Dublin City Marathon was Gerard's first Marathon back in 1998. This weekend will be his 22nd Dublin event. 

"A lot of miles have been done in the past 21 years and each an everyone has been done with thousands of people in my head pushing me along. 

"These people are of course those with Cystic Fibrosis both living and deceased. People constantly ask where do I get my motivation and it is simple Just look at a person with CF. 

"Learn what they have to go through day in day out with physic, medication and just basic breathing. Things we as healthy people take for granted. I have know some of these CF's over 30 years now and to see their achievements in their lives pushes me on to do what I do. 

"There are plenty others out there doing what I do and more but we all have the one goal to try and help the real warriors the Persons with CF. They are the ones who push me to achieve my dreams and if by doing so I can help them achieve their then I am happy. 

"The running is my pastime but this is their lives and with the support of their families they are doing their very best to achieve their potential. Please support those with CF if you can. Donation page is always open."

Gerard's chosen charity is Cystic Fibrosis Ireland who provide excellent and much needed support services to people with Cystic Fibrosis. The funds raised will be used for the purchase of vital equipment in the CF units around the country but also to assist Cystic Fibrosis Ireland with their Exercise Grant Scheme whereby they give a grant to persons with CF for part funding gym memberships or the purchase of home exercise equipment. The target for the fundraising is to raise a minimum of €50,000.

"I have been fundraising for Cystic Fibrosis over the past 30 years and in that time have raised in excess of €150,000 of which €100,000 was used for the purchase and refurbishment of the dedicated CF Outpatients unit in Our Lady of Lourdes Hospital in Drogheda. All funds will go to Cystic Fibrosis Ireland and all expenses are borne by myself."

Cystic Fibrosis is a Genetic Disease which effects over 1,250 people in the Republic of Ireland which is the highest per head of population in the World. The Association is over 50 years in existence and over those years has contributed nearly 20 million to research and over 15 Million for the building of the dedicated centers around the country. These centers are invaluable to those with CF.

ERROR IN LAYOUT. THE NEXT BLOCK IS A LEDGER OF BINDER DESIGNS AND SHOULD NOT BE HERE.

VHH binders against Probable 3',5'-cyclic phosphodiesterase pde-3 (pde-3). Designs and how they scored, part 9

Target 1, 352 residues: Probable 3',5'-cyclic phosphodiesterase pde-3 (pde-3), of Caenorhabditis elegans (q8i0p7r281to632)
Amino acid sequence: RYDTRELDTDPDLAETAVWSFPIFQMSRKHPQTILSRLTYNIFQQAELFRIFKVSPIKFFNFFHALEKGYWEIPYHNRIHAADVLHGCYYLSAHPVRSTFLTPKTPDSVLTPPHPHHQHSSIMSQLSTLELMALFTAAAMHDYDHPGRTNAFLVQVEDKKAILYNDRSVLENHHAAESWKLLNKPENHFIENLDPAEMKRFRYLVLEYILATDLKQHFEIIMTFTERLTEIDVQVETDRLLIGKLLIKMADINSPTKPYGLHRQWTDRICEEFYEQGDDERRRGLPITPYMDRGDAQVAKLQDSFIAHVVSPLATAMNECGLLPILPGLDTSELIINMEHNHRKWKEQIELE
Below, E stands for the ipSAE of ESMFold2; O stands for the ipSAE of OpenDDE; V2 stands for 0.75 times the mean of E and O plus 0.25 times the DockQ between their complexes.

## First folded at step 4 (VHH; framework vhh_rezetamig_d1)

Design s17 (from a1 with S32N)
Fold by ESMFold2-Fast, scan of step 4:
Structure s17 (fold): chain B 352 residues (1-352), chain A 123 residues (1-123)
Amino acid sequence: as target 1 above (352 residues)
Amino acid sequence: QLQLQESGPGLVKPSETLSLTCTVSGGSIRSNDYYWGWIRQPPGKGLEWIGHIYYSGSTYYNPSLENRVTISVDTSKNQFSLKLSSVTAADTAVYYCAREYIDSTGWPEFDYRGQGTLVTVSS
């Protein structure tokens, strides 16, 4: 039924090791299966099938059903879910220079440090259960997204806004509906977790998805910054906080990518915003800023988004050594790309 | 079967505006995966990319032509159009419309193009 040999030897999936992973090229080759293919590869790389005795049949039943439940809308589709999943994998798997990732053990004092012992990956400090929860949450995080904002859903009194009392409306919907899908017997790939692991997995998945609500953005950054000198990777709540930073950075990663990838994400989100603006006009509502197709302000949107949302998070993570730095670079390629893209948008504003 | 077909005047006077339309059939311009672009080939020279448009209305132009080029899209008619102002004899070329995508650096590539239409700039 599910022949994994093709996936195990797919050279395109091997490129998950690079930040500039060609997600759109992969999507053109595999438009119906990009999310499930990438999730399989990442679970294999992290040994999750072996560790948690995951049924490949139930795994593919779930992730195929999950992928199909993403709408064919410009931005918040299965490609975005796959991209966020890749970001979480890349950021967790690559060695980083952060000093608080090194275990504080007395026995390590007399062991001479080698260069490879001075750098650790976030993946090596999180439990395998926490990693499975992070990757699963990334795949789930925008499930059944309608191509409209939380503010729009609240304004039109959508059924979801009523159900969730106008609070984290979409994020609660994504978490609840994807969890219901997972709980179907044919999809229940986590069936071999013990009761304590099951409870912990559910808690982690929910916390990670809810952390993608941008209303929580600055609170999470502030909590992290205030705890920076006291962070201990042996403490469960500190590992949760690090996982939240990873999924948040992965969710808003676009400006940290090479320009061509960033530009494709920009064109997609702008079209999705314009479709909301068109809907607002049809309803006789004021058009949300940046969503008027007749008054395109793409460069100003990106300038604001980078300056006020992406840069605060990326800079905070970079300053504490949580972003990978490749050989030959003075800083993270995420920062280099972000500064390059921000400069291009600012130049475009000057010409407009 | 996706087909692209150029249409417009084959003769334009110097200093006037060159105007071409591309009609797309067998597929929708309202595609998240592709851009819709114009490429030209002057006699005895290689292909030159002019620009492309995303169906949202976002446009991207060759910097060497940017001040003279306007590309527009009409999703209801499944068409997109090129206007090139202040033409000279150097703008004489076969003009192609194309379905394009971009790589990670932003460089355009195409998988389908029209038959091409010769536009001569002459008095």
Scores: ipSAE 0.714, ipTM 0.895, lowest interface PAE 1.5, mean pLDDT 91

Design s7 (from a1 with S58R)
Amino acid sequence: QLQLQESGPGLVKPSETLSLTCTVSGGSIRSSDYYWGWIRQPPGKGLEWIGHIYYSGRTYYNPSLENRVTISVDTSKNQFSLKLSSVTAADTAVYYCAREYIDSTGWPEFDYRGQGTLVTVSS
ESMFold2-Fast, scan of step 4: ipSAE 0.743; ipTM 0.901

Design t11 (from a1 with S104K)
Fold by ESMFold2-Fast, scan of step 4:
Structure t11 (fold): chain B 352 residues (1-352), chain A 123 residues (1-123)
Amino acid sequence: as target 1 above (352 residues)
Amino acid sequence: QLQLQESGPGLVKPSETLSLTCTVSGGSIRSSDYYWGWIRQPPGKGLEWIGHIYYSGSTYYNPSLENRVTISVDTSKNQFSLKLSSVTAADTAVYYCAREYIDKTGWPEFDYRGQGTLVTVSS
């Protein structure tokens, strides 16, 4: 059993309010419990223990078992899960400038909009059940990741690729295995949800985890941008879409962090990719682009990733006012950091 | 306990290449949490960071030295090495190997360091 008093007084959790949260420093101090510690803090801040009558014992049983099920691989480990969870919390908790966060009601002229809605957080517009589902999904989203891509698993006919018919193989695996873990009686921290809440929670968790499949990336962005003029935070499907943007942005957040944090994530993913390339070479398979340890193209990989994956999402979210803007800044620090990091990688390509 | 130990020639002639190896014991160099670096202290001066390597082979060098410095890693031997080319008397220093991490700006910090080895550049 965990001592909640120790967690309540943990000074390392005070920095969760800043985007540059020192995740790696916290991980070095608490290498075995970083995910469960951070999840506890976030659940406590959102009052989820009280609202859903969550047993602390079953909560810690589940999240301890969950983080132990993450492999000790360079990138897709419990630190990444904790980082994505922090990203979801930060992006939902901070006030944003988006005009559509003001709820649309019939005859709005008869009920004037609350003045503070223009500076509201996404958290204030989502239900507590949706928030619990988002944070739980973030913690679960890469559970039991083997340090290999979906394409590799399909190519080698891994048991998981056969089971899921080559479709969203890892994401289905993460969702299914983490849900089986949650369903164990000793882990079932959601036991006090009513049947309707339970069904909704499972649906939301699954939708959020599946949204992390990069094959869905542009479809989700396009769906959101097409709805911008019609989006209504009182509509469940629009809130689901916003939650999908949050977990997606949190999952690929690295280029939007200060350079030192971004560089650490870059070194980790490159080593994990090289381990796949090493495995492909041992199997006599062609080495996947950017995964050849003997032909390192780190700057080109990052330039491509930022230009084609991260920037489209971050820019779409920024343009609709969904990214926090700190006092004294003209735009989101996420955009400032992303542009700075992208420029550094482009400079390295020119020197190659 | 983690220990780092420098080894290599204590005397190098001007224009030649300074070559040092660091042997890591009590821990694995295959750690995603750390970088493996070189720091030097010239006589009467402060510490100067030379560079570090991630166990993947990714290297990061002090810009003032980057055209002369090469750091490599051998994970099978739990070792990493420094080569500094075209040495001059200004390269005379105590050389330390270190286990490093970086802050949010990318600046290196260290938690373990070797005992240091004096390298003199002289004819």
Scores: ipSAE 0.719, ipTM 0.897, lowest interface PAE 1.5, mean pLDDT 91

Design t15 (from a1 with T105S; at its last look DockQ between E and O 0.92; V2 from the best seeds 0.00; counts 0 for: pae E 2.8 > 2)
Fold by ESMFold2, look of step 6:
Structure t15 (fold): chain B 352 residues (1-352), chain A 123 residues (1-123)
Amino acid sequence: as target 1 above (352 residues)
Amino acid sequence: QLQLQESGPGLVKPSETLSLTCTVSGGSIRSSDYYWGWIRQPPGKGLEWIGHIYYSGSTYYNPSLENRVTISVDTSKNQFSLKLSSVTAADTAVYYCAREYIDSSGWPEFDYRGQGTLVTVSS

(10/25/2019) ⚡AMP
by Gavan Becton
KBC Dublin Marathon

KBC Dublin Marathon

The KBC Dublin Marathon, which is run through the historic Georgian streets of Dublin, Ireland's largest and capital city.The course is largely flat and is a single lap, starting and finishing close to the City Centre. Conditions formarathon running are ideal....


Super grandma, 70, Collette O’Hagan is gearing up for her 695th marathon in dublin this weekend

The 70-year-old has no plans to stop there, as she’s aiming to bring her grand total to a cool 700 before the end of the year.

Colette has ran marathons all over the world including places such as Boston and New York.

Collette has run marathons all over the world, but Dublin holds a special place in her heart as it’s where she ran her first marathon 30 years ago.

She explained: “My running journey started in Dublin. I never looked back. I do love Dublin.”

While most runners spend months preparing for a big race, superfit Collette can easily clock up two or three marathons every weekend.

She has also completed all of the major marathons around the world including Boston 11 times and New York six times.

Her impressive list also includes Berlin, London, Chicago and Tokyo, making up the Big Six in marathon circles.

The Dundalk woman recalled how a small crowd joined her on her first Dublin marathon, but over the years the event has grown dramatically, “and now I am doing it with 22,500.”

She said: “I owe a lot to Dublin for getting me going and for my running journey.”

Collette began running with her husband Larry and as time passed her interest in it, and in running longer distances, outgrew his.

She gets a lot out of running and her advice is to “stay focused, keep yourself motivated and enjoy it.”

She said: “I particularly look forward to Dublin; the spectators are amazing, they bring you through it, they are just fantastic.